A couple weeks back, the Career Management Alliance Blog wrote an article called “Straight From the Recruiter’s Mouth.” The basic premise of the article is straight-forward: “You must follow-up on Internet job applications whenever possible.”
I agree with that premise. I just don’t know how it is possible.
In the United States (and this is NOT true of all countries), postings for jobs do not include the recruiter’s name, much less a phone number or e-mail address, with the job posting.
Having both my wife and I laid off at the same time (and still doing well, by the way), we’ve applied for, perhaps, hundreds of positions — with 99.9% of them giving you the standard e-mail reply thanking us for our application. This includes positions in our own large company while we were still employed.
What does the e-mail response say? They all tell us to not reply to the e-mail because it’s not monitored; you automatically know that this means not monitored by human beings. Oh, I love you too, non-human responder. I’m sure it will be a breeze to follow-up with a live recruiter since the e-mail address isn’t monitored.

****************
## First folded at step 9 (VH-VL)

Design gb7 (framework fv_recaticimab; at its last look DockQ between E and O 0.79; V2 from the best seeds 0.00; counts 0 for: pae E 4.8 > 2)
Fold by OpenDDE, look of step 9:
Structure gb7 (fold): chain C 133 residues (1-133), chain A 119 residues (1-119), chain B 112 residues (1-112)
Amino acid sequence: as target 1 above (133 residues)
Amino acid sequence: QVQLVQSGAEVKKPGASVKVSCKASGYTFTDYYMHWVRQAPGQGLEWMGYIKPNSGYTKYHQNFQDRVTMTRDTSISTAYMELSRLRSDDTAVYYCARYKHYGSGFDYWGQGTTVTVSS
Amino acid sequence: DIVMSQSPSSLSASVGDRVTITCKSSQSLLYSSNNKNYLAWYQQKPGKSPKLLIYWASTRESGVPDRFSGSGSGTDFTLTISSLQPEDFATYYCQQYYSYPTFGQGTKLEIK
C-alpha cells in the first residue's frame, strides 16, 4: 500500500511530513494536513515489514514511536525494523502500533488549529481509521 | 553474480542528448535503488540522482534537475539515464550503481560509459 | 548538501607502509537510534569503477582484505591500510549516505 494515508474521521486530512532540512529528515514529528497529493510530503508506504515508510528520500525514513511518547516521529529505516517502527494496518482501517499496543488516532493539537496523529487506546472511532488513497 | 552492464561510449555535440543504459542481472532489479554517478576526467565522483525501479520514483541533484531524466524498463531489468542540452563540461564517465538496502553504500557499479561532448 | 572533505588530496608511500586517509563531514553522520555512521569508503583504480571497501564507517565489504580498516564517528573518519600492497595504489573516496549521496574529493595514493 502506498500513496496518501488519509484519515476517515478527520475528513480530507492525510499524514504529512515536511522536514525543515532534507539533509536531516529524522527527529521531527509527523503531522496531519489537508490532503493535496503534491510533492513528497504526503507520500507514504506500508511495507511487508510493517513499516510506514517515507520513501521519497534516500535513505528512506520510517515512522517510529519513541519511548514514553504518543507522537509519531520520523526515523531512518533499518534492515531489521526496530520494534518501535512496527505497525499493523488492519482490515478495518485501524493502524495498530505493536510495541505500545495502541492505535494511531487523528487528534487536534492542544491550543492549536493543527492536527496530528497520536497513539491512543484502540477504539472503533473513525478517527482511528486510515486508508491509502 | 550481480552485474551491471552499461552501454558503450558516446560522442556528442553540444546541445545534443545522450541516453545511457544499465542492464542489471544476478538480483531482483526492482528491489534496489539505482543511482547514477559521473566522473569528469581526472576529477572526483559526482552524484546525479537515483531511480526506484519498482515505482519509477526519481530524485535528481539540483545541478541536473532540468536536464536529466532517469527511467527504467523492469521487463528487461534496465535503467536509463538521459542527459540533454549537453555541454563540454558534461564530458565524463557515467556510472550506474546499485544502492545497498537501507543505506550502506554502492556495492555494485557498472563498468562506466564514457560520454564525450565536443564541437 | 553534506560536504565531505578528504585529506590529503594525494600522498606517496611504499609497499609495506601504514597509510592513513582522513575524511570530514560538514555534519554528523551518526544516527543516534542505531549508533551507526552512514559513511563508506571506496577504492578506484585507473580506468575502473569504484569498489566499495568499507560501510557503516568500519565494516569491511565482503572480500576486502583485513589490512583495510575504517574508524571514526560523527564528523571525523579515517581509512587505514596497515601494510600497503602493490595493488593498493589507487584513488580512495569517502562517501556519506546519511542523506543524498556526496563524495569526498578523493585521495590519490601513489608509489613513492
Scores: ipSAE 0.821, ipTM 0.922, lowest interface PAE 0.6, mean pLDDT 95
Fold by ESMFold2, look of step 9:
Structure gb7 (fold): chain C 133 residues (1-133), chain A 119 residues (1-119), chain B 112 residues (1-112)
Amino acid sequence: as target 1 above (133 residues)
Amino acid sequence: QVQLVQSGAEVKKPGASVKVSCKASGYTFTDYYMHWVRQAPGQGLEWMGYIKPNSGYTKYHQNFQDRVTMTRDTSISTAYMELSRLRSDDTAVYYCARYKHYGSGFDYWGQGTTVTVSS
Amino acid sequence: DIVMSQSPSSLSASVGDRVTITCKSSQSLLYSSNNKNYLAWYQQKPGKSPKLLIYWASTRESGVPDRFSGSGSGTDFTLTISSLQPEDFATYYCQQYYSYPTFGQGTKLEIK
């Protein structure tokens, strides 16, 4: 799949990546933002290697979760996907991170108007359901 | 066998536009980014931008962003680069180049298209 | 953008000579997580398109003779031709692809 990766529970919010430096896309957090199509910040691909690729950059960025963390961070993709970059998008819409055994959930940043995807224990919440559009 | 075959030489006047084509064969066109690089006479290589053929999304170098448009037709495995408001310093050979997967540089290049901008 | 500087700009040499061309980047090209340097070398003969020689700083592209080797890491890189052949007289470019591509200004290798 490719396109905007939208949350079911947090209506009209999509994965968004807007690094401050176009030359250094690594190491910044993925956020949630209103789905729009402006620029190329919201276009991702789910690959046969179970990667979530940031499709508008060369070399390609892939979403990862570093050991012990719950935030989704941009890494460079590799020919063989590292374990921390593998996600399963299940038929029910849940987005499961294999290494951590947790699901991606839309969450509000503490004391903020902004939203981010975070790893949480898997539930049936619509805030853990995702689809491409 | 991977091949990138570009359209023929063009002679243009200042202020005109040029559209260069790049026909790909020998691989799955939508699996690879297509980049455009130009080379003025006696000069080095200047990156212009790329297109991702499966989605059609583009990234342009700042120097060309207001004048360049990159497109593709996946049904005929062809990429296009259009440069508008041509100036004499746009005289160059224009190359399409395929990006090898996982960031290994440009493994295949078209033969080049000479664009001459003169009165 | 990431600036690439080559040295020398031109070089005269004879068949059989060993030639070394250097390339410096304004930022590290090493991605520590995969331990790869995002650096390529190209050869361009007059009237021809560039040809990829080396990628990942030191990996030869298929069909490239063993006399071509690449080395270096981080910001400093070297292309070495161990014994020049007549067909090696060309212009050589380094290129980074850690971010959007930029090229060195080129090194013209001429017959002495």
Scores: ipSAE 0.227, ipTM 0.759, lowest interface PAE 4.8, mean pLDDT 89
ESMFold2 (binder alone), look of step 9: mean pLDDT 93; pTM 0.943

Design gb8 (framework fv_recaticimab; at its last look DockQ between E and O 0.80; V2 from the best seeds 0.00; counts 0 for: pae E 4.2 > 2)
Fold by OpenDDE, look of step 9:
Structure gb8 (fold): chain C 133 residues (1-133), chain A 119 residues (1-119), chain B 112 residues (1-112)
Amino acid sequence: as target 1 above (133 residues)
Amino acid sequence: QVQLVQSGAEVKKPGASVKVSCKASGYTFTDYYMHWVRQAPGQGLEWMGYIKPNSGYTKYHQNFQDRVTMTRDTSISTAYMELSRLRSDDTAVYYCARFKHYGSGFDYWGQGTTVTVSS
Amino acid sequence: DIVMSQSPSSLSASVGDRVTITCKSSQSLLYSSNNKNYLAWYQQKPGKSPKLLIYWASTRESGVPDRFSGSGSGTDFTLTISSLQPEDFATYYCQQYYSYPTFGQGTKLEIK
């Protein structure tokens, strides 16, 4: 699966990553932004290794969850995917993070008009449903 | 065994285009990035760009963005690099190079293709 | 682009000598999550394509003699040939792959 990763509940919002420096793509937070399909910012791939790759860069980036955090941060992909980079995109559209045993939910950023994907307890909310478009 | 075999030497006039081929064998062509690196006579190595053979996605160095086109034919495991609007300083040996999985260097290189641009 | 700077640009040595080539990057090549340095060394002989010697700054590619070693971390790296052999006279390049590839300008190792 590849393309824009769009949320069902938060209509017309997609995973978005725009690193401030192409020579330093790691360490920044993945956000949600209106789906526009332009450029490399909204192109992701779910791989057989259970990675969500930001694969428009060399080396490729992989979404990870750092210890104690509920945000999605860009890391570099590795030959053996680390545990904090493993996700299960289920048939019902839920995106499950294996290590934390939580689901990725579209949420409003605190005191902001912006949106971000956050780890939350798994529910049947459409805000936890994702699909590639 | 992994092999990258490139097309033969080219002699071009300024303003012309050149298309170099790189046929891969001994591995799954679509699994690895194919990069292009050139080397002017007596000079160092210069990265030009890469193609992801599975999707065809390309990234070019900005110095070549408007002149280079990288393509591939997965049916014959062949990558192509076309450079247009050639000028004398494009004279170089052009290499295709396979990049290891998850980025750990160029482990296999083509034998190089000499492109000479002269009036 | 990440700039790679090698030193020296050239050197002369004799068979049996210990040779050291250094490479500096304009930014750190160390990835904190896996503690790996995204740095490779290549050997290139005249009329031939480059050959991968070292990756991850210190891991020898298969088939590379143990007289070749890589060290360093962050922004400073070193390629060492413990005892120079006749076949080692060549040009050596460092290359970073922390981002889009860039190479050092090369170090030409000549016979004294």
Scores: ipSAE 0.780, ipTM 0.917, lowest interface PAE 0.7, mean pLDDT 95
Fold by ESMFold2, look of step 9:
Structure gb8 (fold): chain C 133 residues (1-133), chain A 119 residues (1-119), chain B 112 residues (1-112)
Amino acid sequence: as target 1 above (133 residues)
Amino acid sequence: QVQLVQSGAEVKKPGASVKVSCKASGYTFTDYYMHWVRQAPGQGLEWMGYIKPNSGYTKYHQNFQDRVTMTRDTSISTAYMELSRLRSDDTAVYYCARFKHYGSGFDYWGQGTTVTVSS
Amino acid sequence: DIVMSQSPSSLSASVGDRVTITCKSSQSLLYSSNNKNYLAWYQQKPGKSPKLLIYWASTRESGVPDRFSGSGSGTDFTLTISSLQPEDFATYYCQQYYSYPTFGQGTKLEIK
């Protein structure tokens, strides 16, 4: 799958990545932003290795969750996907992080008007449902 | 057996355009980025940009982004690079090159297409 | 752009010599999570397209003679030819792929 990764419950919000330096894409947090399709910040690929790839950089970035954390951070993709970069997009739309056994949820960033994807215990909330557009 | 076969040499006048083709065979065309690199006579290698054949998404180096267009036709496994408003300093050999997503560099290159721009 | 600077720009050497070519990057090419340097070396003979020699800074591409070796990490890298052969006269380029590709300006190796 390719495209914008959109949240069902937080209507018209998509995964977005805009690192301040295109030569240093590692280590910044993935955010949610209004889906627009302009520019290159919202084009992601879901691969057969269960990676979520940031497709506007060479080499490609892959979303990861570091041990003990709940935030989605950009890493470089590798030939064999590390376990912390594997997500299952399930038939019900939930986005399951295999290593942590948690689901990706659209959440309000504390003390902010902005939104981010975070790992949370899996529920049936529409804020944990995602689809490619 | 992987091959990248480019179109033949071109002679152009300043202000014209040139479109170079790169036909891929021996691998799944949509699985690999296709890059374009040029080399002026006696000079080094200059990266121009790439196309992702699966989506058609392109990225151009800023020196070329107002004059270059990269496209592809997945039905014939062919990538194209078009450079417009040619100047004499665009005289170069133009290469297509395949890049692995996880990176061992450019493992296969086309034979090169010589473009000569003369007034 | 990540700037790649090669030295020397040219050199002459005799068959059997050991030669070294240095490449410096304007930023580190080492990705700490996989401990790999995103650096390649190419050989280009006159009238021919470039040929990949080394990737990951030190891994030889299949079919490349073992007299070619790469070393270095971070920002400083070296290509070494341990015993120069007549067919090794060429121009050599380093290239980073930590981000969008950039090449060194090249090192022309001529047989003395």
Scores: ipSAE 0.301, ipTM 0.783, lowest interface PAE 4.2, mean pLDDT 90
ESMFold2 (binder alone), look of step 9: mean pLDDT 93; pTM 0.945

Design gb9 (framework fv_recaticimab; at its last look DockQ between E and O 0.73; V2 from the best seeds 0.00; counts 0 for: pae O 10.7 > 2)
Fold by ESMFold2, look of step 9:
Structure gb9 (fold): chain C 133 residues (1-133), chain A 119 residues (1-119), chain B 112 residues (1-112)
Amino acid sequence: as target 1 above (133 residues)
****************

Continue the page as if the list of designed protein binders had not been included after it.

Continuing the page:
Piece of cake.
Now, if there is a call from a recruiter interested in our skills and work, of course, it is good to follow-up. You know, because you actually can.
But off an Internet application where no recruiter is listed? How am I supposed to follow-up on that?
Corporations have hidden their open jobs behind automated e-mail responses not monitored by people, with software that automates the reading of resume’s in standard formats looking for key words that could be flagged as a possibility, that will then send you possible job openings based upon what some software program thinks you are qualified for — and getting accounting positions when you’ve never held a finance position in your life but you mentioned processes “to financial interfaces” one time in your resume.
You are supposed to try and follow up with that nonsense? Why bother.
We’re all driven to find the right position for us. And, with apologies to Volkswagen…People Wanted. Not machines and software and automated everything. Instead, people.